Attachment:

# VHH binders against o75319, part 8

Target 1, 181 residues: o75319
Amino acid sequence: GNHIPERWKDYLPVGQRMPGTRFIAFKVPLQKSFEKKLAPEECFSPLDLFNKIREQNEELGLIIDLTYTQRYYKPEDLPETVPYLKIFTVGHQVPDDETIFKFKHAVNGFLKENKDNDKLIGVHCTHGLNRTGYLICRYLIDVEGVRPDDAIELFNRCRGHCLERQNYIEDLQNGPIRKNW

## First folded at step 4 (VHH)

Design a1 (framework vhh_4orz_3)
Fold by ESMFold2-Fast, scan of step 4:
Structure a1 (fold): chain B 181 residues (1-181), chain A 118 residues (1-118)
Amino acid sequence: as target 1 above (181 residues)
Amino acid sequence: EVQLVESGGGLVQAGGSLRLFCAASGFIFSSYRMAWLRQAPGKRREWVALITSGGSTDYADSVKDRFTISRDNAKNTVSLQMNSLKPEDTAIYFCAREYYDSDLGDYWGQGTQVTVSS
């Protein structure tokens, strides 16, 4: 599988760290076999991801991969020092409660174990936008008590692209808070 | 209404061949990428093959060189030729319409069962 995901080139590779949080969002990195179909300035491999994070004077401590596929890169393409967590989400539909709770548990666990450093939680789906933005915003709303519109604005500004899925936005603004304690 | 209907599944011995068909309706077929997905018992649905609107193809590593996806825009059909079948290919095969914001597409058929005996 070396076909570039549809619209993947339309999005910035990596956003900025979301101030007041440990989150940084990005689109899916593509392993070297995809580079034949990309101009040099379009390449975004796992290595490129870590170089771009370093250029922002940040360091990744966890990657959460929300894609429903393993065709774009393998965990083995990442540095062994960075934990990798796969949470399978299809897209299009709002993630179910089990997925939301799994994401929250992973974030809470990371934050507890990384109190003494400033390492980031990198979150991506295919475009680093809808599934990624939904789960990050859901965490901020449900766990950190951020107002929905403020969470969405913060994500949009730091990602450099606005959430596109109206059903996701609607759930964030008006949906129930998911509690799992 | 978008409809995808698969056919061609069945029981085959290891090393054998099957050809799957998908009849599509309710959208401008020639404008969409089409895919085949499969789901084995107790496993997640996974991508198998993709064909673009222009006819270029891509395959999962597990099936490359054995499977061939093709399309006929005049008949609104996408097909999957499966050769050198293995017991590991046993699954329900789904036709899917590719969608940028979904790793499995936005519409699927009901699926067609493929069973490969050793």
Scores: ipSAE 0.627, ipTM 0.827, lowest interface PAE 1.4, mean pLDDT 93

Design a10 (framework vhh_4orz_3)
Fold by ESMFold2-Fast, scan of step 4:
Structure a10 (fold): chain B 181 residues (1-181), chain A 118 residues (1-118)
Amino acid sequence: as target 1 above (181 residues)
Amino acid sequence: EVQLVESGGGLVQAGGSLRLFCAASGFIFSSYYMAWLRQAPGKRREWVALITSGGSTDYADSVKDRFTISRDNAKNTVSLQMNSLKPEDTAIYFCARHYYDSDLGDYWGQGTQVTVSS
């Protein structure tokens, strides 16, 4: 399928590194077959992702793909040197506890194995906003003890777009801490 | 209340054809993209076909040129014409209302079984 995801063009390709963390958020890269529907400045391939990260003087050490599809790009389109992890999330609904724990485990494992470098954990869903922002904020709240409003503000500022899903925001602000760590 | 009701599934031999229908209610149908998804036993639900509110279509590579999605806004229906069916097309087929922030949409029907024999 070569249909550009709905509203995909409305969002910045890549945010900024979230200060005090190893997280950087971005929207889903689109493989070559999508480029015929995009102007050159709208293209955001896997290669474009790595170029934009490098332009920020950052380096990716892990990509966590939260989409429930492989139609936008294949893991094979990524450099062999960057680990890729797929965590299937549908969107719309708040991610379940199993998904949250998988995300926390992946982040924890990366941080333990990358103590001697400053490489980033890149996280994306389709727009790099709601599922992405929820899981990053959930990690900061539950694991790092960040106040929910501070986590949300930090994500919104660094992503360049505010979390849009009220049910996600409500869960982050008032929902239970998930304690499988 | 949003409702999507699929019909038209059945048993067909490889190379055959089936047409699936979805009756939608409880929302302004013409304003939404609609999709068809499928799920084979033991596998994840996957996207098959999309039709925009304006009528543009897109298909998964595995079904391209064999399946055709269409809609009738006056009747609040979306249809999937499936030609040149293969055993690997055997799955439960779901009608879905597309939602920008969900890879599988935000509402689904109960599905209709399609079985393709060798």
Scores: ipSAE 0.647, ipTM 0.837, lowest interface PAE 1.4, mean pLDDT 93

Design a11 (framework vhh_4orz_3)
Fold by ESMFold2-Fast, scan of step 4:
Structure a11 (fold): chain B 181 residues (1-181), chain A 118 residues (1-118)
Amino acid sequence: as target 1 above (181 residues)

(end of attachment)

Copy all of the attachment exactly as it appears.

# VHH binders against o75319, part 8

Target 1, 181 residues: o75319
Amino acid sequence: GNHIPERWKDYLPVGQRMPGTRFIAFKVPLQKSFEKKLAPEECFSPLDLFNKIREQNEELGLIIDLTYTQRYYKPEDLPETVPYLKIFTVGHQVPDDETIFKFKHAVNGFLKENKDNDKLIGVHCTHGLNRTGYLICRYLIDVEGVRPDDAIELFNRCRGHCLERQNYIEDLQNGPIRKNW

## First folded at step 4 (VHH)

Design a1 (framework vhh_4orz_3)
Fold by ESMFold2-Fast, scan of step 4:
Structure a1 (fold): chain B 181 residues (1-181), chain A 118 residues (1-118)
Amino acid sequence: as target 1 above (181 residues)
Amino acid sequence: EVQLVESGGGLVQAGGSLRLFCAASGFIFSSYRMAWLRQAPGKRREWVALITSGGSTDYADSVKDRFTISRDNAKNTVSLQMNSLKPEDTAIYFCAREYYDSDLGDYWGQGTQVTVSS
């Protein structure tokens, strides 16, 4: 599988760290076999991801991969020092409660174990936008008590692209808070 | 209404061949990428093959060189030729319409069962 995901080139590779949080969002990195179909300035491999994070004077401590596929890169393409967590989400539909709770548990666990450093939680789906933005915003709303519109604005500004899925936005603004304690 | 209907599944011995068909309706077929997905018992649905609107193809590593996806825009059909079948290919095969914001597409058929005996 070396076909570039549809619209993947339309999005910035990596956003900025979301101030007041440990989150940084990005689109899916593509392993070297995809580079034949990309101009040099379009390449975004796992290595490129870590170089771009370093250029922002940040360091990744966890990657959460929300894609429903393993065709774009393998965990083995990442540095062994960075934990990798796969949470399978299809897209299009709002993630179910089990997925939301799994994401929250992973974030809470990371934050507890990384109190003494400033390492980031990198979150991506295919475009680093809808599934990624939904789960990050859901965490901020449900766990950190951020107002929905403020969470969405913060994500949009730091990602450099606005959430596109109206059903996701609607759930964030008006949906129930998911509690799992 | 978008409809995808698969056919061609069945029981085959290891090393054998099957050809799957998908009849599509309710959208401008020639404008969409089409895919085949499969789901084995107790496993997640996974991508198998993709064909673009222009006819270029891509395959999962597990099936490359054995499977061939093709399309006929005049008949609104996408097909999957499966050769050198293995017991590991046993699954329900789904036709899917590719969608940028979904790793499995936005519409699927009901699926067609493929069973490969050793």
Scores: ipSAE 0.627, ipTM 0.827, lowest interface PAE 1.4, mean pLDDT 93

Design a10 (framework vhh_4orz_3)
Fold by ESMFold2-Fast, scan of step 4:
Structure a10 (fold): chain B 181 residues (1-181), chain A 118 residues (1-118)
Amino acid sequence: as target 1 above (181 residues)
Amino acid sequence: EVQLVESGGGLVQAGGSLRLFCAASGFIFSSYYMAWLRQAPGKRREWVALITSGGSTDYADSVKDRFTISRDNAKNTVSLQMNSLKPEDTAIYFCARHYYDSDLGDYWGQGTQVTVSS
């Protein structure tokens, strides 16, 4: 399928590194077959992702793909040197506890194995906003003890777009801490 | 209340054809993209076909040129014409209302079984 995801063009390709963390958020890269529907400045391939990260003087050490599809790009389109992890999330609904724990485990494992470098954990869903922002904020709240409003503000500022899903925001602000760590 | 009701599934031999229908209610149908998804036993639900509110279509590579999605806004229906069916097309087929922030949409029907024999 070569249909550009709905509203995909409305969002910045890549945010900024979230200060005090190893997280950087971005929207889903689109493989070559999508480029015929995009102007050159709208293209955001896997290669474009790595170029934009490098332009920020950052380096990716892990990509966590939260989409429930492989139609936008294949893991094979990524450099062999960057680990890729797929965590299937549908969107719309708040991610379940199993998904949250998988995300926390992946982040924890990366941080333990990358103590001697400053490489980033890149996280994306389709727009790099709601599922992405929820899981990053959930990690900061539950694991790092960040106040929910501070986590949300930090994500919104660094992503360049505010979390849009009220049910996600409500869960982050008032929902239970998930304690499988 | 949003409702999507699929019909038209059945048993067909490889190379055959089936047409699936979805009756939608409880929302302004013409304003939404609609999709068809499928799920084979033991596998994840996957996207098959999309039709925009304006009528543009897109298909998964595995079904391209064999399946055709269409809609009738006056009747609040979306249809999937499936030609040149293969055993690997055997799955439960779901009608879905597309939602920008969900890879599988935000509402689904109960599905209709399609079985393709060798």
Scores: ipSAE 0.647, ipTM 0.837, lowest interface PAE 1.4, mean pLDDT 93

Design a11 (framework vhh_4orz_3)
Fold by ESMFold2-Fast, scan of step 4:
Structure a11 (fold): chain B 181 residues (1-181), chain A 118 residues (1-118)
Amino acid sequence: as target 1 above (181 residues)